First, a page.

A job consists of a name, a node/node pool, a list of actions, a schedule, and an optional cleanup action. They are periodic events that do not interact with other jobs while running.
If all actions exit with status 0, the job has succeeded. If any action exists with a nonzero status, the job has failed.
If True run this job on each node in the node pool list. If a node appears more than once in the list, the job will be run on that node once for each appearance.
If False run this job on a random node from the node pool list. If a node appears more than once in the list, the job will be more likely to run on that node, proportionate to the number of appearances.
If node is not a node pool, this option has no effect.
A time interval (ex: “2 hours”) that limits the duration of each job run. If the job run is still running after this duration, all of it’s actions are sent SIGTERM.
Note: This requires an Action Runners to be configured. If action_runner is none max_runtime does nothing.
Actions consist primarily of a name and command. An action’s command is executed as soon as its dependencies (specified by requires) are satisfied. So if your job has 10 actions, 1 of which depends on the other 9, then Tron will launch the first 9 actions in parallel and run the last one when all have completed successfully.
If any action exits with nonzero status, the job will continue to run any actions which do not depend on the failed action.
jobs: - name: convert_logs node: node1 schedule: start_time: 04:00:00 actions: - name: verify_logs_present command: "ls /var/log/app/log_%(shortdate-1).txt" - name: convert_logs command: "convert_logs /var/log/app/log_%(shortdate-1).txt /var/log/app_converted/log_%(shortdate-1).txt" requires: [verify_logs_present]
Tron supports four methods for configuring the schedule of a job. Schedulers support a jitter parameter that allows them to vary their runtime by a random time delta.
Run the job every X seconds, minutes, hours, or days. The time expression is <interval> days|hours|minutes|seconds, where the units can be abbreviated.
schedule: "interval 20s"
schedule: type: "interval" value: "5 mins" jitter: "10 seconds" # Optional
schedule: type: "interval" value: "hourly"
Run the job on specific days at a specific time. The time expression is HH:MM:SS[ MTWRFSU].
schedule: "daily 04:00:00"
Short form with days:
schedule: "daily 04:00:00 MWF"
schedule: type: "daily" value: "07:00:00 MWF" jitter: "10 min" # Optional
Schedule a job using cron syntax. Tron supports predefined schedules, ranges, and lists for each field. It supports the L in day of month field only (which schedules the job on the last day of the month). Only one of the day fields (day of month and day of week) can have a value.
schedule: "cron */5 * * 7,8 *" # Every 5 minutes in July and August
schedule: "cron 0 3-6 * * *" # Every hour between 3am and 6am
schedule: # long form type: "cron" value: "30 4 L * *" # The last day of the month at 4:30am
More powerful version of the daily scheduler based on the one used by Google App Engine’s cron library. To use this scheduler, use a string in this format as the schedule:
("every"|ordinal) (days) ["of|in" (monthspec)] (["at"] HH:MM)
2nd,third mon,wed,thu of march 17:00 every monday at 09:00 1st monday of sep,oct,nov at 17:00 every day of oct at 00:00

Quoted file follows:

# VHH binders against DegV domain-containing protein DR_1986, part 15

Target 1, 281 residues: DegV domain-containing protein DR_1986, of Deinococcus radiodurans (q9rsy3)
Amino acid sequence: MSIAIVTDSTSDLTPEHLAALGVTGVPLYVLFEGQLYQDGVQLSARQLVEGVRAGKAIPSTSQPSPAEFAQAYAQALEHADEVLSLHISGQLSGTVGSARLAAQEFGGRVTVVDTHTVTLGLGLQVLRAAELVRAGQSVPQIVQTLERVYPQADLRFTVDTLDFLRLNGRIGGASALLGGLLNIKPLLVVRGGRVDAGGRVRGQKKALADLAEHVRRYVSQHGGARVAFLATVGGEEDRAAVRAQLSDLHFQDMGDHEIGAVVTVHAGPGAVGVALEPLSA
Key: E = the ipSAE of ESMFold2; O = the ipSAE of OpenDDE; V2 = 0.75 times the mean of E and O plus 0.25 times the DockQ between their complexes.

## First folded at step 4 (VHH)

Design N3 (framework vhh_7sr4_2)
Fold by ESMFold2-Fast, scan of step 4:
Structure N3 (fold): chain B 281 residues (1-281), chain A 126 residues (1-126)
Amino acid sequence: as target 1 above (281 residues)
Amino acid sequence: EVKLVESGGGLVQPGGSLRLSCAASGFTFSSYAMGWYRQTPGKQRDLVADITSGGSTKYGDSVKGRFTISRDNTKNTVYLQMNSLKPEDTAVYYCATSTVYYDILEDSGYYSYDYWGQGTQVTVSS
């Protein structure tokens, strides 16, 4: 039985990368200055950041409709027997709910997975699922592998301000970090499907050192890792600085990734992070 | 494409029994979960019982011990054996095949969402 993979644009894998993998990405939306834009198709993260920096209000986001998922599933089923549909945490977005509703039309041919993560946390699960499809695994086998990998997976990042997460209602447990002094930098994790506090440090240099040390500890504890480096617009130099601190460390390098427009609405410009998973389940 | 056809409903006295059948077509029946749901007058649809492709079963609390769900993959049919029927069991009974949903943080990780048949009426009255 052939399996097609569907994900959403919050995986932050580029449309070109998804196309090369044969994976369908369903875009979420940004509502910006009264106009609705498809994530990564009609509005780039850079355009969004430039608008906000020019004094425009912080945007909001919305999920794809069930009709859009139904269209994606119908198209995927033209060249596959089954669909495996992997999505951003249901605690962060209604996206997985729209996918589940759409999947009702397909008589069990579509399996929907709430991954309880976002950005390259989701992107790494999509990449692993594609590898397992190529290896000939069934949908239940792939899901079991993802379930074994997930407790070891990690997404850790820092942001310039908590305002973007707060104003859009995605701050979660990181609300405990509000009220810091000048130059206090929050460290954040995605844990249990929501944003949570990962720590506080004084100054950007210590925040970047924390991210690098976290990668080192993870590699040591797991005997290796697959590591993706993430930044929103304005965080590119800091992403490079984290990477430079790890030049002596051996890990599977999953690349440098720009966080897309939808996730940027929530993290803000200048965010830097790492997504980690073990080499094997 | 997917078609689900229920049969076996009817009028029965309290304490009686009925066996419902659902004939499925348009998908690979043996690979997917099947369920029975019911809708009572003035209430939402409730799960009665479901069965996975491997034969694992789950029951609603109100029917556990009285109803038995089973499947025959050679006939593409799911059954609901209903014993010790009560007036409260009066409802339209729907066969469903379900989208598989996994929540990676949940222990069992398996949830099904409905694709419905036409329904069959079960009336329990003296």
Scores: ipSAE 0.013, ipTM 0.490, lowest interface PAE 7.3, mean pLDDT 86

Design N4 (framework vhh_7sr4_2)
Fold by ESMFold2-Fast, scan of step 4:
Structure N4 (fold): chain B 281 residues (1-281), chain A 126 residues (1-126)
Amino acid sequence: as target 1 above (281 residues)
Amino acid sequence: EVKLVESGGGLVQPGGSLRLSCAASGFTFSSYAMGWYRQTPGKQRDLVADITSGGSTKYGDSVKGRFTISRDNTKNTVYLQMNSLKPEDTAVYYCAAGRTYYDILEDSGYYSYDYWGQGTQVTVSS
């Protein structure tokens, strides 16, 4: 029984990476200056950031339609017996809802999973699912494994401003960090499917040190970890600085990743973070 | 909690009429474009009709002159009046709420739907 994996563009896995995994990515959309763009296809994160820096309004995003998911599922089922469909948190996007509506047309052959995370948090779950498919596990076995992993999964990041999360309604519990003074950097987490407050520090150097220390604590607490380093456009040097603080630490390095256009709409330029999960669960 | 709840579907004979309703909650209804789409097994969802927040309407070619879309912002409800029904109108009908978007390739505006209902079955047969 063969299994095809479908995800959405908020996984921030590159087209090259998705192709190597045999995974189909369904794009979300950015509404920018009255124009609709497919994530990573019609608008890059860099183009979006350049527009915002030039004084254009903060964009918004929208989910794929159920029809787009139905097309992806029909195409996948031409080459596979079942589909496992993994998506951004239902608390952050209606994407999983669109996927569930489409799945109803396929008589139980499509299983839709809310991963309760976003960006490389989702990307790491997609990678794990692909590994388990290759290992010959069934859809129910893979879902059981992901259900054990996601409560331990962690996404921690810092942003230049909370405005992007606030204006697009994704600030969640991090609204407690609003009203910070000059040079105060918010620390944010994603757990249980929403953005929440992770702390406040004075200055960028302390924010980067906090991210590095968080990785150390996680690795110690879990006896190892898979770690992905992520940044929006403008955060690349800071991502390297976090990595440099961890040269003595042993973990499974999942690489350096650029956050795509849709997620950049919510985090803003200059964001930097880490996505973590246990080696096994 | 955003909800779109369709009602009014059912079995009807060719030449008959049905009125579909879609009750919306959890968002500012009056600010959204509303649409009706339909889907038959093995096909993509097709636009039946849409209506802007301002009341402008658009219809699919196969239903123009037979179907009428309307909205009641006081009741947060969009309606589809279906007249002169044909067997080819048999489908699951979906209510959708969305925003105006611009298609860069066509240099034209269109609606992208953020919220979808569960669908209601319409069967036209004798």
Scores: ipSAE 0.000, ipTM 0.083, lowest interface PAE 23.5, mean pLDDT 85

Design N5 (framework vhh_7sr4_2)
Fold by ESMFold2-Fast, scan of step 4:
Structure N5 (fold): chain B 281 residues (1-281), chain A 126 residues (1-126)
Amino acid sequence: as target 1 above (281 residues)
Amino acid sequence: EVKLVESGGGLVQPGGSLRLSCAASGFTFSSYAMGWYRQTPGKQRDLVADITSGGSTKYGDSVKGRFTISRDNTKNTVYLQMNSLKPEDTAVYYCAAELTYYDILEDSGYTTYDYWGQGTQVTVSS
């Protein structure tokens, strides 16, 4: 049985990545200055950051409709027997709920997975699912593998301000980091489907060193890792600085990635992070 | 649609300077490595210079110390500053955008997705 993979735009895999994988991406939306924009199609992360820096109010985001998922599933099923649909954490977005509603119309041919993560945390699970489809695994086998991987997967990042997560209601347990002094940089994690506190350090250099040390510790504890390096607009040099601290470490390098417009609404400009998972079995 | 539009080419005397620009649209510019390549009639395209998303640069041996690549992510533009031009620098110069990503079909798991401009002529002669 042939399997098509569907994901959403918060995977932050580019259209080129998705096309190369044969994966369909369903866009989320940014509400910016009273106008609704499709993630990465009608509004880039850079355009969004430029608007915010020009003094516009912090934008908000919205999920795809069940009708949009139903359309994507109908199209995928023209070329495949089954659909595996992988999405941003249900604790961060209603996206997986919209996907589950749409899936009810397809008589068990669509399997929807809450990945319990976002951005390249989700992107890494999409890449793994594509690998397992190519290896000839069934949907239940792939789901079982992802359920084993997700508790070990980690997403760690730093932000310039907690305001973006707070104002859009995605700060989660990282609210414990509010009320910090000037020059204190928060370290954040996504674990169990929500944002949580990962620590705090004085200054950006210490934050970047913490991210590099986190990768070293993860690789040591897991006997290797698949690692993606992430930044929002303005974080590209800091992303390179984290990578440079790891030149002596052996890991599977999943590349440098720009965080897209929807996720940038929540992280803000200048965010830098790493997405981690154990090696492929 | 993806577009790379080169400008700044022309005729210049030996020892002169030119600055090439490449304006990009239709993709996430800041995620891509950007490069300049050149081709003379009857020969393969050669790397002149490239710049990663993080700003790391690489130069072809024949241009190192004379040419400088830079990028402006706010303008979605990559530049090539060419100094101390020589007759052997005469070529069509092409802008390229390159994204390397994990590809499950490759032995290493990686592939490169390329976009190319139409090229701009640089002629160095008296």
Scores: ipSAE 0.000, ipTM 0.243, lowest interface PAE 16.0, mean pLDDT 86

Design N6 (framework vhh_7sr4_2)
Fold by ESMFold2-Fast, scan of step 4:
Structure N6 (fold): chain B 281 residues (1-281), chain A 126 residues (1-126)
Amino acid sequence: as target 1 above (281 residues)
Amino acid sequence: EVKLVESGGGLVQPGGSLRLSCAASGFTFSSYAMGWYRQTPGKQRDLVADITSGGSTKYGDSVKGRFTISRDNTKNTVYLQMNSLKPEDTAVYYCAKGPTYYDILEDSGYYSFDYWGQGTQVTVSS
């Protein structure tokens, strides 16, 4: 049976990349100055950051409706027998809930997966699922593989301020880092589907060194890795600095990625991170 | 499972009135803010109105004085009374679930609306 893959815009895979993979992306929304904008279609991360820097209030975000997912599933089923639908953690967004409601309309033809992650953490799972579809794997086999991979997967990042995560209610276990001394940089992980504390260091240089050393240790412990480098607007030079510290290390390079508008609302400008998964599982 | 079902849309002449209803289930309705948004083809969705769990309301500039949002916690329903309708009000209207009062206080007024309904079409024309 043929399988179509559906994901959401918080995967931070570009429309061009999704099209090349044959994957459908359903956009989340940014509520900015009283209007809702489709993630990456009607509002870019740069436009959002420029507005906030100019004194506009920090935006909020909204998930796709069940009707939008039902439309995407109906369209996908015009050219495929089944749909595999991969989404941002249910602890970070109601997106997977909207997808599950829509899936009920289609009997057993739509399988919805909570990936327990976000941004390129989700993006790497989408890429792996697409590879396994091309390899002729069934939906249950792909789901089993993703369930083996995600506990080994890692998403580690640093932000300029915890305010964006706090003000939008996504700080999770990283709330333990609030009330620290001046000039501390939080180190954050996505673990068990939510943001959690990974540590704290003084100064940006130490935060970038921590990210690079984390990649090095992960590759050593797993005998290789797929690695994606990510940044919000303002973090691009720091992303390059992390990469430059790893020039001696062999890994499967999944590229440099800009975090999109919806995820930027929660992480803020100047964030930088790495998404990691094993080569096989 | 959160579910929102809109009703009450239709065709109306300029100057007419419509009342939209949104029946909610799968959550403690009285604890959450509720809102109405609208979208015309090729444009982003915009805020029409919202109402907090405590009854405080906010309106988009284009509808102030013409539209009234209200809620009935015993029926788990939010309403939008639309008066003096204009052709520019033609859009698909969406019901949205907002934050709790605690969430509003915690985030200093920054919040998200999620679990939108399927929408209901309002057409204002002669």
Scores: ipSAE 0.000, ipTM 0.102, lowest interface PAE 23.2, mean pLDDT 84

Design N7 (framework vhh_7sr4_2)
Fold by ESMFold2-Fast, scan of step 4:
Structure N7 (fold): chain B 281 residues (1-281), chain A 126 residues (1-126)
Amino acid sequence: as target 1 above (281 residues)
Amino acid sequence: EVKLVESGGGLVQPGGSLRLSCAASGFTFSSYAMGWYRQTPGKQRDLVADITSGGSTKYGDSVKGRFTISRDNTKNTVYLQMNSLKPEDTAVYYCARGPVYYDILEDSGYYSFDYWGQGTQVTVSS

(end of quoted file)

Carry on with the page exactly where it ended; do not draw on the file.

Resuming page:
In the config:
schedule: "every monday at 09:00"
schedule: type: "groc daily" value: "every day 11:22" jitter: "5 min"
Some system clocks are configured to track local time and may observe daylight savings time. For example, on November 6, 2011, 1 AM occurred twice. Prior to version 0.2.9, this would cause Tron to schedule a daily midnight job to be run an hour early on November 7, at 11 PM. For some jobs this doesn’t matter, but for jobs that depend on the availability of data for a day, it can cause a failure.
Similarly, some jobs on March 14, 2011 were scheduled an hour late.
To avoid this problem, set the Time Zone config variable. For example:
If a job is scheduled at a time that occurs twice, such as 1 AM on “fall back”, it will be run on the first occurrence of that time.
If a job is scheduled at a time that does not exists, such as 2 AM on “spring forward”, it will be run an hour later in the “new” time, in this case 3 AM. In the “old” time this is 2 AM, so from the perspective of previous jobs, it runs at the correct time.
In general, Tron tries to schedule a job as soon as is correct, and no sooner. A job that is schedule for 2:30 AM will not run at 3 AM on “spring forward” because that would be half an hour too soon from a pre-switch perspective (2 AM).
If you experience unexpected scheduler behavior, file an issue on Tron’s Github page.
Cleanup actions run after the job succeeds or fails. They are specified just like regular actions except that there is only one per job and it has no name or requirements list.
If your job creates shared resources that should be destroyed after a run regardless of success or failure, such as intermedmiate files or Amazon Elastic MapReduce job flows, you can use cleanup actions to tear them down.
The command context variable cleanup_job_status is provided to cleanup actions and has a value of SUCCESS or FAILURE depending on the job’s final state. For example:
- # ... cleanup_action: command: "python -m mrjob.tools.emr.job_flow_pool --terminate MY_POOL"
The following are the possible states for a Job and Job Run.
Job states are derived from the aggregate state of their actions. The following is a state diagram for an action.